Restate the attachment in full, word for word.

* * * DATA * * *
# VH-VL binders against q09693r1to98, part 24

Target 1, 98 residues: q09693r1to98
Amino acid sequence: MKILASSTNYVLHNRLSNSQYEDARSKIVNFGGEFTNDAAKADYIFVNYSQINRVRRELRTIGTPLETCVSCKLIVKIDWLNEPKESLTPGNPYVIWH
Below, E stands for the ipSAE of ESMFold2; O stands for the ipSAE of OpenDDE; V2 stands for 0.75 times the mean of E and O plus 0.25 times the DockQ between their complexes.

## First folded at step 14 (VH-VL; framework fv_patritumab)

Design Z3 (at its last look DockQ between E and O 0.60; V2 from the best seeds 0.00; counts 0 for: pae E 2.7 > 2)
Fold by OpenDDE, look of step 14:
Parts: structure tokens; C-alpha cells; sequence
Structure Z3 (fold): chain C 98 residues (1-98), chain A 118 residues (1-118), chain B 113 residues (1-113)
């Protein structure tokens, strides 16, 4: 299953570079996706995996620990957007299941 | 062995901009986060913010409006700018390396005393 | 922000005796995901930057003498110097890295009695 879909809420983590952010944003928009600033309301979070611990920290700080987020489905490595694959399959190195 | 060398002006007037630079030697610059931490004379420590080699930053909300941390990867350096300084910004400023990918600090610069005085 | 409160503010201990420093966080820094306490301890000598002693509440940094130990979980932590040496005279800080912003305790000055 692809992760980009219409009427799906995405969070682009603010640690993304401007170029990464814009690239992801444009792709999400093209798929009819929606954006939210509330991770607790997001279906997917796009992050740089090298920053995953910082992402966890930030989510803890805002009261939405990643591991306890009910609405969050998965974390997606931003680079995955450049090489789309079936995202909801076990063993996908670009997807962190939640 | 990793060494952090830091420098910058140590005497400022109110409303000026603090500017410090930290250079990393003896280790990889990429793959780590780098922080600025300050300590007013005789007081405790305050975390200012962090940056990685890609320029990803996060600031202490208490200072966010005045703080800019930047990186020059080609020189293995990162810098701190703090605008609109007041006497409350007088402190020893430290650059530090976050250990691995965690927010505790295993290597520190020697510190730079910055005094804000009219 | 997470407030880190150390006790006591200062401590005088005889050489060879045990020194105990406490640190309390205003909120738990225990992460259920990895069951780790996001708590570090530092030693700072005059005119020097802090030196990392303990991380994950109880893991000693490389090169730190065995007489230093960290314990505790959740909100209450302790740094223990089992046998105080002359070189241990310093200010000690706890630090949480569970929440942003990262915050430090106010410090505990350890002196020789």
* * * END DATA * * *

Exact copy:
# VH-VL binders against q09693r1to98, part 24

Target 1, 98 residues: q09693r1to98
Amino acid sequence: MKILASSTNYVLHNRLSNSQYEDARSKIVNFGGEFTNDAAKADYIFVNYSQINRVRRELRTIGTPLETCVSCKLIVKIDWLNEPKESLTPGNPYVIWH
Below, E stands for the ipSAE of ESMFold2; O stands for the ipSAE of OpenDDE; V2 stands for 0.75 times the mean of E and O plus 0.25 times the DockQ between their complexes.

## First folded at step 14 (VH-VL; framework fv_patritumab)

Design Z3 (at its last look DockQ between E and O 0.60; V2 from the best seeds 0.00; counts 0 for: pae E 2.7 > 2)
Fold by OpenDDE, look of step 14:
Parts: structure tokens; C-alpha cells; sequence
Structure Z3 (fold): chain C 98 residues (1-98), chain A 118 residues (1-118), chain B 113 residues (1-113)
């Protein structure tokens, strides 16, 4: 299953570079996706995996620990957007299941 | 062995901009986060913010409006700018390396005393 | 922000005796995901930057003498110097890295009695 879909809420983590952010944003928009600033309301979070611990920290700080987020489905490595694959399959190195 | 060398002006007037630079030697610059931490004379420590080699930053909300941390990867350096300084910004400023990918600090610069005085 | 409160503010201990420093966080820094306490301890000598002693509440940094130990979980932590040496005279800080912003305790000055 692809992760980009219409009427799906995405969070682009603010640690993304401007170029990464814009690239992801444009792709999400093209798929009819929606954006939210509330991770607790997001279906997917796009992050740089090298920053995953910082992402966890930030989510803890805002009261939405990643591991306890009910609405969050998965974390997606931003680079995955450049090489789309079936995202909801076990063993996908670009997807962190939640 | 990793060494952090830091420098910058140590005497400022109110409303000026603090500017410090930290250079990393003896280790990889990429793959780590780098922080600025300050300590007013005789007081405790305050975390200012962090940056990685890609320029990803996060600031202490208490200072966010005045703080800019930047990186020059080609020189293995990162810098701190703090605008609109007041006497409350007088402190020893430290650059530090976050250990691995965690927010505790295993290597520190020697510190730079910055005094804000009219 | 997470407030880190150390006790006591200062401590005088005889050489060879045990020194105990406490640190309390205003909120738990225990992460259920990895069951780790996001708590570090530092030693700072005059005119020097802090030196990392303990991380994950109880893991000693490389090169730190065995007489230093960290314990505790959740909100209450302790740094223990089992046998105080002359070189241990310093200010000690706890630090949480569970929440942003990262915050430090106010410090505990350890002196020789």